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Terahertz heterodyne receiver components for future European space missions

Final Report Summary - TERACOMP (Terahertz heterodyne receiver components for future European space missions)


Executive Summary:

In TeraComp, a state of the art 557-GHz receiver has successfully been developed and evaluated for space applications. The receiver technology is instrumental for both environmental monitoring e.g. of our atmosphere, and in planetary missions. The receiver has a measured record low noise temperature of 1300 K at room temperature, which makes it a sensitive receiver for applications where cryogenic cooling can’t be used.

The sub-harmonic mixer is based on Schottky diode and GaAs membrane technology. The local oscillator signal is provided to the mixer by a chain consisting of a x6 MMIC W-band multiplier and a two-stage W-band amplifier based on mHEMT technology, followed by a x3 HBV diode 278 GHz multiplier.

The receiver is a direct result of collaboration between European universities, institutes and SMEs, funded by the European Commission.

Project Context and Objectives:

The project aim is to demonstrate a compact and integrated terahertz receiver, based on European components, suitable for a number of future earth observation and space science missions. Sub-millimetre wave or terahertz heterodyne receivers are key instruments for many space applications. For example, they are required for monitoring of the earth’s atmosphere or detection of molecules that might be tracers of life on other planets or moons.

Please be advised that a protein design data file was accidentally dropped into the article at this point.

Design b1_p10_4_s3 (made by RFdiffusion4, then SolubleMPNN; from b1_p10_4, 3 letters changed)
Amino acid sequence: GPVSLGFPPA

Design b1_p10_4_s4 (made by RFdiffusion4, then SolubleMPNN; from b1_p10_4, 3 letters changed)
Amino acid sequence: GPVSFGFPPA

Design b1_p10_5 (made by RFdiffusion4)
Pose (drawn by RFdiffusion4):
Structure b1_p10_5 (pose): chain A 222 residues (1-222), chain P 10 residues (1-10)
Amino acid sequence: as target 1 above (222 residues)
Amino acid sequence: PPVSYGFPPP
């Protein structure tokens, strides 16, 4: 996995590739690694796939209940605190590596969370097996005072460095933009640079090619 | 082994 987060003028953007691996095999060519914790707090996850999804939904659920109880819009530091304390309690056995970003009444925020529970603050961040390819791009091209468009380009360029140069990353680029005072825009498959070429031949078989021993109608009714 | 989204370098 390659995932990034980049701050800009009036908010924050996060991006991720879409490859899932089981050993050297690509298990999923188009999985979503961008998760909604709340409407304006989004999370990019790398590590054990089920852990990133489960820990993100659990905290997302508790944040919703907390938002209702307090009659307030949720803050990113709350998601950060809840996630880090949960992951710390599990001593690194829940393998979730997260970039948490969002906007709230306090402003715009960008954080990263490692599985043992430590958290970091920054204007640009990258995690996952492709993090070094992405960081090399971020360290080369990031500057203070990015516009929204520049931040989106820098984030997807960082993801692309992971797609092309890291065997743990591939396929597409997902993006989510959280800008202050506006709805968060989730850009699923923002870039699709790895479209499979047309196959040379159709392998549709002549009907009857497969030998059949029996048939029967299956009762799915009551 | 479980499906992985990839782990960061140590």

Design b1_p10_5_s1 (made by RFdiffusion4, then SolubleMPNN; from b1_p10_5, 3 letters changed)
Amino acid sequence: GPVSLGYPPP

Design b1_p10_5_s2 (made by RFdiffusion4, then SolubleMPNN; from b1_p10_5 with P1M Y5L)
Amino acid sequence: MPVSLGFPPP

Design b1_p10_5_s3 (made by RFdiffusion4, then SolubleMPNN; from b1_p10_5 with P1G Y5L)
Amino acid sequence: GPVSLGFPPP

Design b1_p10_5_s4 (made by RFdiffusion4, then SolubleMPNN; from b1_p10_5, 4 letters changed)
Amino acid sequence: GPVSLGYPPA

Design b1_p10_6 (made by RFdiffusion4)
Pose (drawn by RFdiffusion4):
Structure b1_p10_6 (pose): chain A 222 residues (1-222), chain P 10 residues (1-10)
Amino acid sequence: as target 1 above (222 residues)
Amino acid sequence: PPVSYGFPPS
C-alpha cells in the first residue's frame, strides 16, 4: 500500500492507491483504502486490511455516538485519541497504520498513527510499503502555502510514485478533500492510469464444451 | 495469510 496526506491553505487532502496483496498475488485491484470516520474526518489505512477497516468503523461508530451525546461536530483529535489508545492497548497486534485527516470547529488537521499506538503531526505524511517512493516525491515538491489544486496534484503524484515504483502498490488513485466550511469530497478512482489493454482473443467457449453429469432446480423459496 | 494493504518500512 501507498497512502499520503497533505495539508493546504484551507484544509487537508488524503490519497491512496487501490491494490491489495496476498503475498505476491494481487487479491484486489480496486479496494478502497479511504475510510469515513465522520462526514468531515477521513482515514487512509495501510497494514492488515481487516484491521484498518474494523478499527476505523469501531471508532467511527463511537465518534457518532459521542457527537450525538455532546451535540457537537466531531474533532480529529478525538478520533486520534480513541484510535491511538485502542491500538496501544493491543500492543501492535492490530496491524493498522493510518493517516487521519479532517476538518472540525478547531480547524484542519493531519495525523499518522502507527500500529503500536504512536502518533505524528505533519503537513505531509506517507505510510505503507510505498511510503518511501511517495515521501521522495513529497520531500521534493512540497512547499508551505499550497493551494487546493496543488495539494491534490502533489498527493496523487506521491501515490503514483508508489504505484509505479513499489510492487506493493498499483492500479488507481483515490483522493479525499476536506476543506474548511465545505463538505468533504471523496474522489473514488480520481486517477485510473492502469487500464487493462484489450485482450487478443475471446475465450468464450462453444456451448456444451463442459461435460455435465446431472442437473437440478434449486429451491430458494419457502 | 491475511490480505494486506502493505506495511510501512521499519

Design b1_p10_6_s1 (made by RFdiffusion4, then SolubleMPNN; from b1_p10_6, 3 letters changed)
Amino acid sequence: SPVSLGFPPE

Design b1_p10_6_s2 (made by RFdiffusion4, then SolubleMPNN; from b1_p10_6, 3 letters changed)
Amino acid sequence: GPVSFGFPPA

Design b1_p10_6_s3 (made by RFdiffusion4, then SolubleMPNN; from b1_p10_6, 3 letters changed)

TeraComp addresses strategic technology for space terahertz instrumentation and aim to develop European industrial capability to design and manufacture terahertz components and electronics based on high frequency Schottky diodes, Heterostructure Barrier Varactor (HBV) diodes and mHEMT MMICs. Within the project, the prototype components were integrated in a compact 557 GHz heterodyne receiver and evaluated for space instrument applications.

In the long-term, the outcome of TeraComp will play a role in gaining knowledge of the earth's atmosphere, the climate system and understanding of the universe. Terahertz electronics will also find dual use applications in ground-based systems and open up for new markets.

Project Results: